John M. Picker

in Victorian Soundscapes

Published in print October 2003 | ISBN: 9780195151916
Published online September 2007 | e-ISBN: 9780199787944 | DOI:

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This chapter argues that George Eliot recognized the advent of an age defined by new emphases on and understandings of the capacity for listening. This argument suggests that Victorian science — especially the work of Hermann von Helmholtz and his followers — at first gave substance and form to sounds that had once seemed indefinite and immaterial, and Victorian technology then fundamentally destabilized aural communication. Coming at the end of a series of works that in their breadth of perception still leave many readers in silent awe, the so-called post-realist Daniel Deronda confronts with singular tenacity the question of not only what the later Victorian novel might possibly have left to say, but also how it might say it. Eliot finds a partial answer in thematizing the exchange of speech and sound itself. Deronda acknowledges at once the frustrating challenges and newly charged power of contact in an era heralding amplified sounds, wired voices, and bottled talk.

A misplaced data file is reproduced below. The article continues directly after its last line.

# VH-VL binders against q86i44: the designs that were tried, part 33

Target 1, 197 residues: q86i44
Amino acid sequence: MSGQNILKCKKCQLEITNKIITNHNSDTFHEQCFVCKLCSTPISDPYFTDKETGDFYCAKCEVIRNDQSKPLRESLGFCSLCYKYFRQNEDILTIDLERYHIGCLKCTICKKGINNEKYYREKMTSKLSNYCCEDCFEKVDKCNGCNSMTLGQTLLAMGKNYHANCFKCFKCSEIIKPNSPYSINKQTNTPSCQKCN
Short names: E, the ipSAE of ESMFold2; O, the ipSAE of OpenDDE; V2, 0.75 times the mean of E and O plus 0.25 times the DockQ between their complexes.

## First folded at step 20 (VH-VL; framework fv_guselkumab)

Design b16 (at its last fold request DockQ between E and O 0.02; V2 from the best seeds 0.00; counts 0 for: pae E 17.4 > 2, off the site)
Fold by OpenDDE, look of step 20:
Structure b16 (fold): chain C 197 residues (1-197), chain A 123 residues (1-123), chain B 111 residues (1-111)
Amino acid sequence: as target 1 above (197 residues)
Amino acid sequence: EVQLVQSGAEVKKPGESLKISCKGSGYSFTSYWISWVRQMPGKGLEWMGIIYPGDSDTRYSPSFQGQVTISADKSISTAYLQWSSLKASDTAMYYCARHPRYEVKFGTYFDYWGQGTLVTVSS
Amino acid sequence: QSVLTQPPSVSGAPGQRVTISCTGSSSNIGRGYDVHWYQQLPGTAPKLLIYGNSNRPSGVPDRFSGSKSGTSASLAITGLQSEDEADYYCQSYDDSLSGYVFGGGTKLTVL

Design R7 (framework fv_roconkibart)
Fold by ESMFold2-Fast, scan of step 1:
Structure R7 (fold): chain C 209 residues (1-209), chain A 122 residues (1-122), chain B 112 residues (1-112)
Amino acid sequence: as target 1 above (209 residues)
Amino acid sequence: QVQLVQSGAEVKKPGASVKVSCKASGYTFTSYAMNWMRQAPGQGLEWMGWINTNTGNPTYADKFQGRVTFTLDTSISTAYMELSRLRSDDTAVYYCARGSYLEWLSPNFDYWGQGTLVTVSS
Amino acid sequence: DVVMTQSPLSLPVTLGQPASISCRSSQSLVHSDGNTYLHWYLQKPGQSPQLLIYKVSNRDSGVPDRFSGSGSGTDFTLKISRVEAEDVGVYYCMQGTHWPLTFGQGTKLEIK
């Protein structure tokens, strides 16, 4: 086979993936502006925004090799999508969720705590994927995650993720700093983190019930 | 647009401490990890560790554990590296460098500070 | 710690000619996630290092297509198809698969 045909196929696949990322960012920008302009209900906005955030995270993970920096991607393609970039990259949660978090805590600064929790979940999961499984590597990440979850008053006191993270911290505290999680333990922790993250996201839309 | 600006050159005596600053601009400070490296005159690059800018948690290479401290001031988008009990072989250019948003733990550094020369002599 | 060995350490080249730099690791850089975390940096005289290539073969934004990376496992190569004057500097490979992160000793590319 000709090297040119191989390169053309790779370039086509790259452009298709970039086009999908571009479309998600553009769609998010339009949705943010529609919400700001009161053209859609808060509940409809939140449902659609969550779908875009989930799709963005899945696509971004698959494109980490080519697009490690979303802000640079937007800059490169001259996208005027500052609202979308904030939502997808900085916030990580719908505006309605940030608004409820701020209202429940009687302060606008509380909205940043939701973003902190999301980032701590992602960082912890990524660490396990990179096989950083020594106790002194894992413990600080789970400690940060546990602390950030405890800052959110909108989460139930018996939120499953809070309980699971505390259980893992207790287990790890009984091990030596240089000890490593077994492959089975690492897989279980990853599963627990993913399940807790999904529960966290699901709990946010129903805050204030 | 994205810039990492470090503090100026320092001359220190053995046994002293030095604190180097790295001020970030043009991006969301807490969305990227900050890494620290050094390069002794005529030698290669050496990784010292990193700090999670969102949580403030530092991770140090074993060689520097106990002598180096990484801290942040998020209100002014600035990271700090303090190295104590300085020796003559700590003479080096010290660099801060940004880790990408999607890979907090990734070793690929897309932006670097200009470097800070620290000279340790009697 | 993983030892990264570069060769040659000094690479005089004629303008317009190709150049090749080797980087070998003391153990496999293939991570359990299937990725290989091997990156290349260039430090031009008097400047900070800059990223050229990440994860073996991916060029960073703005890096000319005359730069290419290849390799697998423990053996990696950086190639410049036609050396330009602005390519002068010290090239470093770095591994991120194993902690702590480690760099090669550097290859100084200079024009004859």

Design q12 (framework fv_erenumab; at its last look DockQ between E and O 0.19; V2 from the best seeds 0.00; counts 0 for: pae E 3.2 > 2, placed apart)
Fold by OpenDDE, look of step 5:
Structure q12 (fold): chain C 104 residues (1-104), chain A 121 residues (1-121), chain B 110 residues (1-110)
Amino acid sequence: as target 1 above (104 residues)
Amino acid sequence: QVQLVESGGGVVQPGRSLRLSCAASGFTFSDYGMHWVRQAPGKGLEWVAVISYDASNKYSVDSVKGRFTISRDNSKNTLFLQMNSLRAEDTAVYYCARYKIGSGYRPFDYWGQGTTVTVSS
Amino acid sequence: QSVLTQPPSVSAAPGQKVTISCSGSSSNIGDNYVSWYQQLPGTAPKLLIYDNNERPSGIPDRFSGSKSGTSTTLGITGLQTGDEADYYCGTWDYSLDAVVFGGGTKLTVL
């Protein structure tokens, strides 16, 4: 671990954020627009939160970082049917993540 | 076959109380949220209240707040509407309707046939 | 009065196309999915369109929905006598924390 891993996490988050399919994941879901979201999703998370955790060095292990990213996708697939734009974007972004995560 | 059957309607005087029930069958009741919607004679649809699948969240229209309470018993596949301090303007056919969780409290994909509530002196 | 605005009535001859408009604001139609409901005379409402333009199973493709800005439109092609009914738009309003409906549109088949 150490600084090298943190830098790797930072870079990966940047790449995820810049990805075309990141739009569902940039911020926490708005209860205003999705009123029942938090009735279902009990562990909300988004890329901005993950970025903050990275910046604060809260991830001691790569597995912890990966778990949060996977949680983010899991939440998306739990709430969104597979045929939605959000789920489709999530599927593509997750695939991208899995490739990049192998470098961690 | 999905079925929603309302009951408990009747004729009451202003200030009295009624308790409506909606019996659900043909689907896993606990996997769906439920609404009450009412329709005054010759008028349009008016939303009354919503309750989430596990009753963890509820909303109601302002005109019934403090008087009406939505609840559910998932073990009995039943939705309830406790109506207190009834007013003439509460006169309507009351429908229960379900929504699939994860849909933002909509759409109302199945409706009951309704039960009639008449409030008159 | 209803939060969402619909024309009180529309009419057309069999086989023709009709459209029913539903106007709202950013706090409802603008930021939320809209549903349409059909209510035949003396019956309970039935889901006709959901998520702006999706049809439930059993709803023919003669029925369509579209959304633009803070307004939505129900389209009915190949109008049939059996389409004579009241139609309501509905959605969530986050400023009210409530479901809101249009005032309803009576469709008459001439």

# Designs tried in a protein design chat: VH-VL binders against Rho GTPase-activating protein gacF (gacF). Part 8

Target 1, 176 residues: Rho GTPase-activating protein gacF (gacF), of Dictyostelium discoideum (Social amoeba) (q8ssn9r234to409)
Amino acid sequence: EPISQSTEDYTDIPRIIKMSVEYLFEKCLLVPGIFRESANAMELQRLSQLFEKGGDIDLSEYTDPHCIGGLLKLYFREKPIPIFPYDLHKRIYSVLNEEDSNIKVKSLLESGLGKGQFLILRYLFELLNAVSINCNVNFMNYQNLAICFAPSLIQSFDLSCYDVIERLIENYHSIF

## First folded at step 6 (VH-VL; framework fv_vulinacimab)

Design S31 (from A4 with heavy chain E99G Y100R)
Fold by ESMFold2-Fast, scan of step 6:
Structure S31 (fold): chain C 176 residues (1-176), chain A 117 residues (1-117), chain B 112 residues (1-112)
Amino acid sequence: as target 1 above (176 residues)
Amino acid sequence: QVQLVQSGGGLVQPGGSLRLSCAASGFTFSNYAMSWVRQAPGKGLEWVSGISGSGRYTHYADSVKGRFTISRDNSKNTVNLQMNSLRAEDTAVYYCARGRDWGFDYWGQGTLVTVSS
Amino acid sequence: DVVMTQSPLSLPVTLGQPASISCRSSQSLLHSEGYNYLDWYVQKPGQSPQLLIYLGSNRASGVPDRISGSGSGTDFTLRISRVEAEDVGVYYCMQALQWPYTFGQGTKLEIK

Keywords: voice; Hermann von Helmholtz; Alexander Graham Bell; Sigmund Freud; talking cure; sympathetic vibration; telephone

Chapter.  12943 words.  Illustrated.

Subjects: Literary Studies (19th Century)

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